Guest Author: Justinian the Great: Defending the Indefensible

Malcolm is getting ready to vigorously defend his legacy, starting with an appearance on Q&A (says it all).

One might have thought you had to have a legacy before you could defend one (a positive one that is).

Which begs the question what legacy (highlights) does Malcolm think he will be defending:

  • Same sex marriage being another institution captured by neo-Marxists?
  • The residual mess of safeguarding religious freedoms his government failed to address at the time?
  • Implementing Labor’s Gonski 2 schools funding model to the ire of Catholic and independent schools?
  • Promising an economic narrative that never came?
  • Promising the greatest economic reform since Federation (state income tax) and dumping the idea two weeks later?
  • Delivering a Royal Commission into the financial services sector he argued against?
  • Fighting an election with a sneak attack on the Liberal base over superannuation?
  • Running an 8 week campaign on a vacuous three word slogan having promising not to resort to three word slogans?
  • Losing 14 seats at the 2016 election and reducing the government to a 1 seat majority?
  • Losing 5 by-elections in May this year having staked his leadership on the outcome?
  • Losing 38 consecutive Newspolls having set the benchmark at 30?
  • Failing to achieve 40 or above in the primary vote since the 2016 election?
  • Committing to the Paris Accord the day after Trump won the presidency pledging US withdrawal?
  • Owning the energy market crisis that was a product of Labor state governments renewable insanity?
  • Rejection of his NEG/REG non-solution to the energy crisis he made worse by signing up to Paris?
  • Committing billions to Snowy 2 to entrench high electricity prices and take power from the grid?
  • Failure to address immigration concerns instead siding with Treasury’s big Australia?
  • Compromising national security and defense on French submarines and South Australian subsidies?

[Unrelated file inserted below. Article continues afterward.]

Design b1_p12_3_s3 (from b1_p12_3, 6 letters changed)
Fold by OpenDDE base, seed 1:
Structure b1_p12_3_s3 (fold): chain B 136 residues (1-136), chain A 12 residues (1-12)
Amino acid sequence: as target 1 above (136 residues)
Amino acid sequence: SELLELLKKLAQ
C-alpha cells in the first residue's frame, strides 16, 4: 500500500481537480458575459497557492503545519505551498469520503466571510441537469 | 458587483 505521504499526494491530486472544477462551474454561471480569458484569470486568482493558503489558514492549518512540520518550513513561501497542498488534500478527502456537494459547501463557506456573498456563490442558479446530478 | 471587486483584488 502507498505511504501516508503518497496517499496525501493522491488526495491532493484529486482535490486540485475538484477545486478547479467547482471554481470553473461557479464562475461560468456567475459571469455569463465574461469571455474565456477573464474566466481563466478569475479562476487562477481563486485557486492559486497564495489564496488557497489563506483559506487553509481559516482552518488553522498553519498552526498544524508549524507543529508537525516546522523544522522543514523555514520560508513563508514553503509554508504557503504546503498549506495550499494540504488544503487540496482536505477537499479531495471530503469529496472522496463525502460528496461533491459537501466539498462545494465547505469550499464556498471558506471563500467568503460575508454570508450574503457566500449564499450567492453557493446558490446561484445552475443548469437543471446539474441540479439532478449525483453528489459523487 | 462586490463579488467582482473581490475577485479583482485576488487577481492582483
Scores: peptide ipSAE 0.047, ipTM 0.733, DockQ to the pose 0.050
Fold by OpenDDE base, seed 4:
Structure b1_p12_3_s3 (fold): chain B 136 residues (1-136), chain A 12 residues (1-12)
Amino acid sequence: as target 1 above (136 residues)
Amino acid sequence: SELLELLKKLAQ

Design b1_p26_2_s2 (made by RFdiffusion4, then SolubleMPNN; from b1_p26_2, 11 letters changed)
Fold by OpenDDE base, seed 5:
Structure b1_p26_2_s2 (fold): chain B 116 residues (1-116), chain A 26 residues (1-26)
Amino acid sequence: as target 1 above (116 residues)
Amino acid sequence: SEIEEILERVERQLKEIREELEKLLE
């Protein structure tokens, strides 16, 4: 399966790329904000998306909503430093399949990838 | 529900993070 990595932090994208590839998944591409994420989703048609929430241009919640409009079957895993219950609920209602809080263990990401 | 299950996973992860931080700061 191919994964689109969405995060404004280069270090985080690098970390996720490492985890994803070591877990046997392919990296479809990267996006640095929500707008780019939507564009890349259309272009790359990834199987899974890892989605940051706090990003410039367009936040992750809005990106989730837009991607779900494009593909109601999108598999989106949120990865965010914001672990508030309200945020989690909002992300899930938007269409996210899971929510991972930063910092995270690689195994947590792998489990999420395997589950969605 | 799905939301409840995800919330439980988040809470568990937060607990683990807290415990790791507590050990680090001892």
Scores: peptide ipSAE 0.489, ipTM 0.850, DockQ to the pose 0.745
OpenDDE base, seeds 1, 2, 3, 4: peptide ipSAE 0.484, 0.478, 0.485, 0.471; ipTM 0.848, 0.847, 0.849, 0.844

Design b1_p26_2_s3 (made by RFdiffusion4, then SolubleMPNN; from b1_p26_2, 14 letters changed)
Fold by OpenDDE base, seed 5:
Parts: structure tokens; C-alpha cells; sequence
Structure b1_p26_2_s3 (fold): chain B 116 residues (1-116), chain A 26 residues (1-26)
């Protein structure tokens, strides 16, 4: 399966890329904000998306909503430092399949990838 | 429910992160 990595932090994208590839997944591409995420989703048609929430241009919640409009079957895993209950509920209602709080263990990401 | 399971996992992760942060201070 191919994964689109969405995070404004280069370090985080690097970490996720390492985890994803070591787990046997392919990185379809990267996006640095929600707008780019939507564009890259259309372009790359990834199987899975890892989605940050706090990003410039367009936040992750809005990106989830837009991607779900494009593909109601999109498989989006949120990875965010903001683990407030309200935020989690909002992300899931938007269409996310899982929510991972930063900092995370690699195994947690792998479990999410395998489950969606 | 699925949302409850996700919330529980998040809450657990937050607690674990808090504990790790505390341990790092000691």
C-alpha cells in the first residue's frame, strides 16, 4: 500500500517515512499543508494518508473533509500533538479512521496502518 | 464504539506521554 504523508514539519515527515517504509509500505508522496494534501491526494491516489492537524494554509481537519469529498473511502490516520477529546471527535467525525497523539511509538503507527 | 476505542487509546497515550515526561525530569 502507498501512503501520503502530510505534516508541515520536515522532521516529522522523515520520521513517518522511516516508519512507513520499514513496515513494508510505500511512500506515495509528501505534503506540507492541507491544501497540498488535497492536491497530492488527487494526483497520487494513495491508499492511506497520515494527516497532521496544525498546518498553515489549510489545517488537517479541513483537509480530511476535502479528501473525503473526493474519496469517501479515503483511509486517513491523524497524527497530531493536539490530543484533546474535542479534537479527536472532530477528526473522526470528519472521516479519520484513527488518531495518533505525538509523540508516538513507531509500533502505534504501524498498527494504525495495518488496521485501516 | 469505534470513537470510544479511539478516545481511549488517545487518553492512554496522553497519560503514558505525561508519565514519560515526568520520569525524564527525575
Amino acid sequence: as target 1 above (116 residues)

• Captains picks at the ABC in Guthrie and Milne not to mention failure to reform the ABC in anyway?

Despite such a poor record Turnbull will come out swinging on Q&A placing blame on all and sundry while accepting none himself. This was always inevitable.

This makes the decision of Scott Morrison to avoid answering why Turnbull was replaced as leader insanely stupid. It has robbed him of chance to differentiate himself from Turnbull. It has robbed him of a chance to set a different policy agenda (e.g. energy as a cost of living issue!).

Simultaneously, it will enable Turnbull to define his failures as magnificence and his magnificence thwarted by the incompetence or ignorance others. It will enable Turnbull to rope Morrison (and others) into every failure.

Ironically, that could mean the only narrative Turnbull ever sold in politics was his own brilliance in retrospect.

I’m sure the Left MSM will lap it up as Turnbull dances on the Liberal grave he created.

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23 Responses to Guest Author: Justinian the Great: Defending the Indefensible

  1. Dan Dare

    What on earth was Doomlord thinking?

  2. Mrs Beardsley

    My Leftie mate asked me if I was going to watch MT. I said no, as neither His Magesty or the Liberal Party are of any interest to me.

  3. Entropy

    Sabrina the teenage witch instead tonight I think. A bit of teenage Satan refuse to worship will always be better than that has been.

  4. the not very bright Marcus

    The ONLY good thing to come from Malonist’s appearance on QandA will be the Cat comments…Looking forward to that bit .

  5. Roger

    A suggested addition to the litany of Maladroit’s “achievements”:

    Not having Trump’s phone number the day after he was elected POTUS.

  6. Shy Ted

    First question from Australia’ answer to Michael Moore.

  7. gowest

    The great leader who continued Julia Gillard’s theft of Western Australia’s royalties, dooming the state liberal party here to a wipe-out

  8. Robber Baron

    I did this…l did that…l…l…l. Turnbull still does not understand why he was kicked by his peers.